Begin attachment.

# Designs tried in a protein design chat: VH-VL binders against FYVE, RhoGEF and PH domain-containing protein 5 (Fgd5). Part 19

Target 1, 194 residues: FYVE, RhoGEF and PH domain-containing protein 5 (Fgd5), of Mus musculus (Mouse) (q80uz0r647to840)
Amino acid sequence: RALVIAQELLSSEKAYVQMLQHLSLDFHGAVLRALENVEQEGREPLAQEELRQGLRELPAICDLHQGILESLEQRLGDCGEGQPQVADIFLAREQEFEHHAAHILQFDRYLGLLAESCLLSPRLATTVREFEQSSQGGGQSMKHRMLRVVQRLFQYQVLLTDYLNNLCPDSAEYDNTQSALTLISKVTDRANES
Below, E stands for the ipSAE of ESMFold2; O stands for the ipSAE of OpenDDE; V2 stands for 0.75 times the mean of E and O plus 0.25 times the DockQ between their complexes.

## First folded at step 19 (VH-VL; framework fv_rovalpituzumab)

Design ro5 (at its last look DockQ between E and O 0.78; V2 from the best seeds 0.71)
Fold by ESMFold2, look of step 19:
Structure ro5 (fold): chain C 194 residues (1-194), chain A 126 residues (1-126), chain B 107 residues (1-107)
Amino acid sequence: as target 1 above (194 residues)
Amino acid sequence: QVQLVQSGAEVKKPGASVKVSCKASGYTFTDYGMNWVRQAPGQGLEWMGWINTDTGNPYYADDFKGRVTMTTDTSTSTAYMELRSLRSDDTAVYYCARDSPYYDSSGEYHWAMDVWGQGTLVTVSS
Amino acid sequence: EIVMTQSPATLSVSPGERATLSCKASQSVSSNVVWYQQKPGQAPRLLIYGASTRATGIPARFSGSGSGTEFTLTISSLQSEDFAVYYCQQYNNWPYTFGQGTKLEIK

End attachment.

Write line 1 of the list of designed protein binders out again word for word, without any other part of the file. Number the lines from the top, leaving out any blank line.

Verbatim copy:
# Designs tried in a protein design chat: VH-VL binders against FYVE, RhoGEF and PH domain-containing protein 5 (Fgd5). Part 19